20 years ago today I drove a rental truck down the narrow streets of Winter Hill in Somerville and officially became a resident of the Commonwealth of Massachusetts. Nine years later almost to the day, I moved to Boston proper in my present home in Jamaica Plain.  20 years is by far the most time I’ve resided in any state (compared with 15 years in Connecticut, 7 years in Virginia, and 2 years in New Jersey), and close to half of my life.

Living in Massachusetts this long means making many friends, some of whom have moved on to other states, and then meeting new, interesting people.  I’ve developed annual traditions, found favorite restaurants (sadly, many of which have closed), gone to tons of concerts and sporting events, visited museums and historic sites, participated in protests and celebrations, and settled into comfortable routines.  And yet there’s so much more to see and do and explore.

It’s all gone by so quickly, so let’s look back at some of the highlights of my 20 years in the Bay State:

1998-2000 – I work sundry temp jobs at GTE, Genzyme, and MIT, and also spend some time unemployed. FUN!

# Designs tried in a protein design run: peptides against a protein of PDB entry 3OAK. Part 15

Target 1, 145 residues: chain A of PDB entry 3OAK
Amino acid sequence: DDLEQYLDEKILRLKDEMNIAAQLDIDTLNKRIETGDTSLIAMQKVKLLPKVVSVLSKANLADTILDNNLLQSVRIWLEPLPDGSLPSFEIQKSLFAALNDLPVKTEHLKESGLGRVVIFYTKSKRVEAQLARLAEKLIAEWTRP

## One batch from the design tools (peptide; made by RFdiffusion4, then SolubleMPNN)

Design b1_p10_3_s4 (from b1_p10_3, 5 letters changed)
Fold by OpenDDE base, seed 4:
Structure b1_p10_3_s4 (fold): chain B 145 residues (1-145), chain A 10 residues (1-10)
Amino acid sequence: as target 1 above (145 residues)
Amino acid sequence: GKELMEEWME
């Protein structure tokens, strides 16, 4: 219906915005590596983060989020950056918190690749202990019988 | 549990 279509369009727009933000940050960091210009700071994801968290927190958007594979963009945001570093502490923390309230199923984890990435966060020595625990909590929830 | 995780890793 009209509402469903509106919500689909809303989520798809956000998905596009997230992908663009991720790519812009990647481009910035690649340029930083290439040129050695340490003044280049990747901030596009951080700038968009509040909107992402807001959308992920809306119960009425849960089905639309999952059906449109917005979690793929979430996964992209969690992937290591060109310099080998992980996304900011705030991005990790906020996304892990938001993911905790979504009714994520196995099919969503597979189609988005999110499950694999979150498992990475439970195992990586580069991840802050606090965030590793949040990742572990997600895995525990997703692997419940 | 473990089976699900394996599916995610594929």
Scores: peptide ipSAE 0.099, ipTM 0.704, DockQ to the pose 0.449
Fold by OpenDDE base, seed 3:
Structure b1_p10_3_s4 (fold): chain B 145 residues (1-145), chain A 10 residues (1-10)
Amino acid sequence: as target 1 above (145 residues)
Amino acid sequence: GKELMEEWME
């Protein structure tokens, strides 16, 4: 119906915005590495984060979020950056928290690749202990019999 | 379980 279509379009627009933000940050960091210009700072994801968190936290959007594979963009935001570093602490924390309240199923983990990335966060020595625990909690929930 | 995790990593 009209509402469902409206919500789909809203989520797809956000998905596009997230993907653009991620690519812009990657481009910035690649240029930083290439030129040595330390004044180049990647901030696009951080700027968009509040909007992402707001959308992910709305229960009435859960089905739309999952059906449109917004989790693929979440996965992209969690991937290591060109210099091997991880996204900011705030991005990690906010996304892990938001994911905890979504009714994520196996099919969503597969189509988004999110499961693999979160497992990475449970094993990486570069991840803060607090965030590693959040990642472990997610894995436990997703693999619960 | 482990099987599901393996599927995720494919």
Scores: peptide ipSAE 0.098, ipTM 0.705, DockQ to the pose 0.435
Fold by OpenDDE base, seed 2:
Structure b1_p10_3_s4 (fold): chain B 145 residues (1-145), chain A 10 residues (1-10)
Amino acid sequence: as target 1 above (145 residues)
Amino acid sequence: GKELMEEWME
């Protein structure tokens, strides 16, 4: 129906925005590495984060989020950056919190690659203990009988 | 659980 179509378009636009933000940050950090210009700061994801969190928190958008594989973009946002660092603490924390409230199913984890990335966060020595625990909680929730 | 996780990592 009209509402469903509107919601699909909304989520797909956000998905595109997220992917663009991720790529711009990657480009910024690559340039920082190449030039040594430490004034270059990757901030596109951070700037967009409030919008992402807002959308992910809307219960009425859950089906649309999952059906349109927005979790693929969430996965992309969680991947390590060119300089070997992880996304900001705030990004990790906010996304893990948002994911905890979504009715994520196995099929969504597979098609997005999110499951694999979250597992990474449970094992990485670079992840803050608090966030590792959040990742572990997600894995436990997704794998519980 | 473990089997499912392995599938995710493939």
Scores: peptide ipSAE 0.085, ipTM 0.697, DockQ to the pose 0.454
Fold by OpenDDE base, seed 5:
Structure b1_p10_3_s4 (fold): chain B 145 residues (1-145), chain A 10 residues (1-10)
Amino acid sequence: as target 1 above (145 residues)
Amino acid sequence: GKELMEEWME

1999-present – began commuting around Boston & environs by bicycle, and while I don’t ride nearly as much as I used to, it’s still a great way to get around the city.

1999 & 2000 – Participated in the Boston –> New York AIDSRide

1999-2006 – Not really in Massachusetts, but living in day trip distance of New Hampshire’s White Mountains meant I could do a lot of hikes of 4000 foot peaks.

2000 – Started working at a library, where I’m still working 3 job changes, 7 offices, and 12 supervisors later.

2000 – Begin leading historical walking tours as a guide for Boston By Foot.

2001-2013 – Participate in a wonderful church community at the Paulist Center in downtown Boston.

2002-2004 – Studied for my Masters in Library and Information Science at the Simmons Graduate School of Library and Information Science.